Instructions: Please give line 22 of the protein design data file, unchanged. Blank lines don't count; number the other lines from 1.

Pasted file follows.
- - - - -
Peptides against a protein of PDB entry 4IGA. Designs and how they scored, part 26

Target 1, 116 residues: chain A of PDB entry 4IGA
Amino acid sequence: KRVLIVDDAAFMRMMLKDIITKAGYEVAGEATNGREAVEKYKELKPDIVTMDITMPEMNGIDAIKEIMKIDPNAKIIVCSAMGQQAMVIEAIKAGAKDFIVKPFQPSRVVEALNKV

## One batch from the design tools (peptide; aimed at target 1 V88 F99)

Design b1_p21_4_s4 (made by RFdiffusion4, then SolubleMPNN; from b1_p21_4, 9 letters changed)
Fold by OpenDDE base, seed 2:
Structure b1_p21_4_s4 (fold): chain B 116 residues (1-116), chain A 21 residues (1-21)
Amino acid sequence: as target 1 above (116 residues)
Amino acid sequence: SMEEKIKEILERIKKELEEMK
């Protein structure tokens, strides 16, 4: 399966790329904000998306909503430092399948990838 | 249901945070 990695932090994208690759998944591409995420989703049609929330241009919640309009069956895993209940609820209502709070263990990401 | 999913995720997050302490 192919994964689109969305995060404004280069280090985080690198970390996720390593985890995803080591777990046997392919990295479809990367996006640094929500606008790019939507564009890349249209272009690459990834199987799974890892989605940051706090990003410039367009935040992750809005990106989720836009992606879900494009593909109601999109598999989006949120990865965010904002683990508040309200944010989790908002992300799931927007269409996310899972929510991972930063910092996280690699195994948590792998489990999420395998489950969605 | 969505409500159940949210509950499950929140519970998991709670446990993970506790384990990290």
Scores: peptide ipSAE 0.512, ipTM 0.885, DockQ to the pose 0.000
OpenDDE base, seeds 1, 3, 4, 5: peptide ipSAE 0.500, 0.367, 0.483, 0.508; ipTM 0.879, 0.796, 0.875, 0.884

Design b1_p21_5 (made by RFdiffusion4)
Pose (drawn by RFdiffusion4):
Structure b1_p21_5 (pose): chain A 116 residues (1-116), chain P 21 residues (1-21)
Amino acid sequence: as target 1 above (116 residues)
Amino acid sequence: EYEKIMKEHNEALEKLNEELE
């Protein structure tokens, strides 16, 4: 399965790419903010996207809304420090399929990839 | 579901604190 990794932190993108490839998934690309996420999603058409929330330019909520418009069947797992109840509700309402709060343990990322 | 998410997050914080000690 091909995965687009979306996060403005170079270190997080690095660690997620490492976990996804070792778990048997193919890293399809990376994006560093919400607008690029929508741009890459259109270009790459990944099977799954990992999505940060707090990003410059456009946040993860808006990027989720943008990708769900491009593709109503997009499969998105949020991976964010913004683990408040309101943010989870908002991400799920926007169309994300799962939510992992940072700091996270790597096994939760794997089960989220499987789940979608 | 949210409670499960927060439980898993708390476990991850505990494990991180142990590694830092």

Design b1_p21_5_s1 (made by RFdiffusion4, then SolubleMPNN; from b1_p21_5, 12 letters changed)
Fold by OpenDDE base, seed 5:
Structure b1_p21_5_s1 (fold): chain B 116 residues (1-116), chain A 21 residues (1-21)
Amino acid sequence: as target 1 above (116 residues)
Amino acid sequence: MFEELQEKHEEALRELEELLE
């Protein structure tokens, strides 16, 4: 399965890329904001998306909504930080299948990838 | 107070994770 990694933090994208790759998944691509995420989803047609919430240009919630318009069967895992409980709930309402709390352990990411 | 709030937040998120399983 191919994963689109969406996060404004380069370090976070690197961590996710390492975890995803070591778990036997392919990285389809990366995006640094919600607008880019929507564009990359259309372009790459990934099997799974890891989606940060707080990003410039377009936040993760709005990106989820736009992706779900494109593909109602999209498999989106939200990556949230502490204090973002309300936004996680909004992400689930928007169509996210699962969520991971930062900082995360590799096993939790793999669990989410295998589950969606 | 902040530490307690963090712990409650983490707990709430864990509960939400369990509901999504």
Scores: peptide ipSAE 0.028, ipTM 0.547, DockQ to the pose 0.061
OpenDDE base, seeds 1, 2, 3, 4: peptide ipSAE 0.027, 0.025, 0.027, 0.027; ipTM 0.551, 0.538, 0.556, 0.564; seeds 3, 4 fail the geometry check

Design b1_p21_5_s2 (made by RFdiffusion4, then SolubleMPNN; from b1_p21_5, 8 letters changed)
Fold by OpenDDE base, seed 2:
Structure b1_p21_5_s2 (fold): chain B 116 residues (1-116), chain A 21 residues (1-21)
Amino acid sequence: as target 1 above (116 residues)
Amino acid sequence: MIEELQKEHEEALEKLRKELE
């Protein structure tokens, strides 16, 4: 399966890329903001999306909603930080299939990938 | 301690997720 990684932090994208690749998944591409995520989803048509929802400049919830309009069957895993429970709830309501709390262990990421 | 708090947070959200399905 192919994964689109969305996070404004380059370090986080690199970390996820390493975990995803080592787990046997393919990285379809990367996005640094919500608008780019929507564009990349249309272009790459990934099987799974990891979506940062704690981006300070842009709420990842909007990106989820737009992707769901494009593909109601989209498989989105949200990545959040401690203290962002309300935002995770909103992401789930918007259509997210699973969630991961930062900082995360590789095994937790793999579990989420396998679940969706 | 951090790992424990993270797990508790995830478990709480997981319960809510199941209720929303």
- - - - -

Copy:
Amino acid sequence: as target 1 above (116 residues)